Covid-19 has infected over 1.6 million people in the world and there is a possibility that some animals will become infected by close contact with humans, particularly domestic pets such as cats and dogs.
Infections of the coronavirus in animals may have serious implications for animal health and welfare as well as wildlife conservation, according to the World Organisation for Animal Health
The World Organisation for Animal Health released a statement saying that several dogs and cats (domestic cats and a tiger) have tested positive for Covid-19 as a result of being in close contact with infected humans.
Currently, studies are underway to achieve a better understanding of the susceptibility of various species to the virus and to assess the dynamics of the infection in different animals.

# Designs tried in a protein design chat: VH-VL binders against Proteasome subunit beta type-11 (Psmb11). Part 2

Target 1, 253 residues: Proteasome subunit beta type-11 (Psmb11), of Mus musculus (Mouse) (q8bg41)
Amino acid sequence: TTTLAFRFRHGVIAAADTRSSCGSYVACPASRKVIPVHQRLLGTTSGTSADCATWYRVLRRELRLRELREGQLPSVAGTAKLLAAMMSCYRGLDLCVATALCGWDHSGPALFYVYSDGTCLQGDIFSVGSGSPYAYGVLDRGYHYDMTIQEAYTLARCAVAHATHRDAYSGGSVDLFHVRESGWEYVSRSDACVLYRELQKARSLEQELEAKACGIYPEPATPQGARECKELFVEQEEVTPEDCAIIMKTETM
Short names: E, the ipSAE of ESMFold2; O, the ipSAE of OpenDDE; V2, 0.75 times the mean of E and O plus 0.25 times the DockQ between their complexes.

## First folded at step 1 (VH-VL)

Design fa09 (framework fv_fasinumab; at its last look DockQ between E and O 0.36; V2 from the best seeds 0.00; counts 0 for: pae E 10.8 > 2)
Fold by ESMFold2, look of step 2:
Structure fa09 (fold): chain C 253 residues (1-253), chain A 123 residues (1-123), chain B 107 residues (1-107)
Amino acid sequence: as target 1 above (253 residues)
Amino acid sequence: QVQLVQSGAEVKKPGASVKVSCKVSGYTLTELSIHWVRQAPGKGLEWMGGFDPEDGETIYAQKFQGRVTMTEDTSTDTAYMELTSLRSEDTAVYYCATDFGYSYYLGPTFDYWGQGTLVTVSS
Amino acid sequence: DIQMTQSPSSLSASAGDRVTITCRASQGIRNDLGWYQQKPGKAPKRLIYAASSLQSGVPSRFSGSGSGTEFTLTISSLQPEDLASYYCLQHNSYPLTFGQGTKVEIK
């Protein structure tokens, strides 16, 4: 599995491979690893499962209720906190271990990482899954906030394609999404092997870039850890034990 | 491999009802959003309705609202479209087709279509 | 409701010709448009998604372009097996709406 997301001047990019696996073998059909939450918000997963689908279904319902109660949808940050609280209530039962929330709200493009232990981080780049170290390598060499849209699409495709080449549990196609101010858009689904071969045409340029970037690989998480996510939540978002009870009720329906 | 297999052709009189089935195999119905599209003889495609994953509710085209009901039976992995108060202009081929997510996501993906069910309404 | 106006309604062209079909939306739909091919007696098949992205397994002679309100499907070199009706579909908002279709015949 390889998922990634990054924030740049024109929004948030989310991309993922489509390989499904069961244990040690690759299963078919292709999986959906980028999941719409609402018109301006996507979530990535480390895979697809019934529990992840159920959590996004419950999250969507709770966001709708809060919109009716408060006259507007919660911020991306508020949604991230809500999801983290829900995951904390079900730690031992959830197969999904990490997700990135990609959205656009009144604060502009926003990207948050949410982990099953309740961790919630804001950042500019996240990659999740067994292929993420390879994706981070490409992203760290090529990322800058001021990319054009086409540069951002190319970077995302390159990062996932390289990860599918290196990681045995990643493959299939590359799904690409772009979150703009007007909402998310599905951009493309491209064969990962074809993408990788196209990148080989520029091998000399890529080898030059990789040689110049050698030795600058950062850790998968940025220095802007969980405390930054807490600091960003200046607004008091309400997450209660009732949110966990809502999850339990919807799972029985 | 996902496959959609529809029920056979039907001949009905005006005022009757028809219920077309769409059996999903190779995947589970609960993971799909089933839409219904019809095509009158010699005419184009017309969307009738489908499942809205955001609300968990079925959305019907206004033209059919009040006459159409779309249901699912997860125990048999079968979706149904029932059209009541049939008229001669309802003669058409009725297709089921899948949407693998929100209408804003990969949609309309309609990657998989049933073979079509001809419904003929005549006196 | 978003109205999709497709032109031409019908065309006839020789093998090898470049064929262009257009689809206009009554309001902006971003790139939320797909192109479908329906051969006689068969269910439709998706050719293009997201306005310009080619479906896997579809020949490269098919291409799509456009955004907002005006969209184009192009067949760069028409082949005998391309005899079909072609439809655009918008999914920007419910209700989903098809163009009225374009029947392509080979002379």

Early finding from these studies suggest that, of the animals tested so far, cats are the most susceptible to Covid-19. In the laboratory setting, felines were seen to be able to pass the disease on to other felines. Ferrets also appeared to be susceptible to infection, but less so to disease.
Dogs were also found to be susceptible, but less so than cats or ferrets. To date, preliminary findings from studies suggest that poultry and pigs are not susceptible to SARS-CoV-2 infection.
Spreading the virus
There is currently no evidence to suggest that animals infected by humans are playing a role in the spread of Covid-19. Human outbreaks are believed to be driven by person-to-person contact, according to the World Organisation for Animal Health.